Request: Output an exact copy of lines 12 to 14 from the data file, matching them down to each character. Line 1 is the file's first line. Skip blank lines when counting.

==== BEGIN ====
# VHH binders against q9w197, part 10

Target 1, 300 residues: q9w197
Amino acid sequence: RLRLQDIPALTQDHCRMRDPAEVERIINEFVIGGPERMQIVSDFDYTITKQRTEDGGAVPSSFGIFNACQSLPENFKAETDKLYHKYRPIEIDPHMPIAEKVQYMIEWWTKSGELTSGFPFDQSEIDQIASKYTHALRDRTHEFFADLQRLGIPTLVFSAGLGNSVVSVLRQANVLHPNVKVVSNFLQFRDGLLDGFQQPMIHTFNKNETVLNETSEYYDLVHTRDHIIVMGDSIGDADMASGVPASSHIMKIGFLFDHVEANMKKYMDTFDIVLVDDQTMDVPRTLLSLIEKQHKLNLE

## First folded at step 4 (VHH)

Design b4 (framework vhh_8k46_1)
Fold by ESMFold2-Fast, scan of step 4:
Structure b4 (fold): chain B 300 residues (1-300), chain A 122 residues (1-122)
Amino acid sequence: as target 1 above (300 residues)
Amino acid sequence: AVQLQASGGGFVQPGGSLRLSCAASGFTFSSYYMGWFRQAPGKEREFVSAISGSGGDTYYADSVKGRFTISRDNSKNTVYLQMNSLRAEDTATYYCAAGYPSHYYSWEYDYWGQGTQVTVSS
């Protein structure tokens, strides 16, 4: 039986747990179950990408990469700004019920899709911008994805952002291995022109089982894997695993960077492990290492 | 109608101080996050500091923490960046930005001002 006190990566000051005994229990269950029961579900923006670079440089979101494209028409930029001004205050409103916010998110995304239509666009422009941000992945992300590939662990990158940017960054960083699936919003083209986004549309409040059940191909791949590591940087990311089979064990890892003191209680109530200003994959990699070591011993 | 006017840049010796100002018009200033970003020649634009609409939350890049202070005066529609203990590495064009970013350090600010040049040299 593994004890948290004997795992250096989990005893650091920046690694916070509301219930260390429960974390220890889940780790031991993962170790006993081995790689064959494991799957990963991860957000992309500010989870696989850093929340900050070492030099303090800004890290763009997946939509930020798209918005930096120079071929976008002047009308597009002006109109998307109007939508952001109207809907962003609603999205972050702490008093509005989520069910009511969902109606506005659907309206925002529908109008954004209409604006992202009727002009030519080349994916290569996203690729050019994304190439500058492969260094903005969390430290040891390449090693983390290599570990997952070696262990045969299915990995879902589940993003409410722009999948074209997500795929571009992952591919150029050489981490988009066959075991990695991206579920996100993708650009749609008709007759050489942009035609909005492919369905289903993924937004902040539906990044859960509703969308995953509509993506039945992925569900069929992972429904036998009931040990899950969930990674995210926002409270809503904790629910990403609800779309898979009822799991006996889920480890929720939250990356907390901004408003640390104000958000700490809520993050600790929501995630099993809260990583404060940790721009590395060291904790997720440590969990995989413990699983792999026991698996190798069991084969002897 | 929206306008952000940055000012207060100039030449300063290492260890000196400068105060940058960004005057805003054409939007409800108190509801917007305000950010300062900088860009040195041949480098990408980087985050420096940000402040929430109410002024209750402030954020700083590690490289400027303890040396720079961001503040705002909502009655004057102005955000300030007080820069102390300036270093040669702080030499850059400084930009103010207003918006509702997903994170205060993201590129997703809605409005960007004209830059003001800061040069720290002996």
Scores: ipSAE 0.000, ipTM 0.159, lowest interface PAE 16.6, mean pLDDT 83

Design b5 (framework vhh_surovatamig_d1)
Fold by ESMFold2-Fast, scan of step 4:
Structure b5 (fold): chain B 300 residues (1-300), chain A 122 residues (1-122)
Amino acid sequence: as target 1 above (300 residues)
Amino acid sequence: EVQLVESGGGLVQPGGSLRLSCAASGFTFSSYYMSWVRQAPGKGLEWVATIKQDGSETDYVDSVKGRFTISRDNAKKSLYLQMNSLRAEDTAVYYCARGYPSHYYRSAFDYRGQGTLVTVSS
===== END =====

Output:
Design b5 (framework vhh_surovatamig_d1)
Fold by ESMFold2-Fast, scan of step 4:
Structure b5 (fold): chain B 300 residues (1-300), chain A 122 residues (1-122)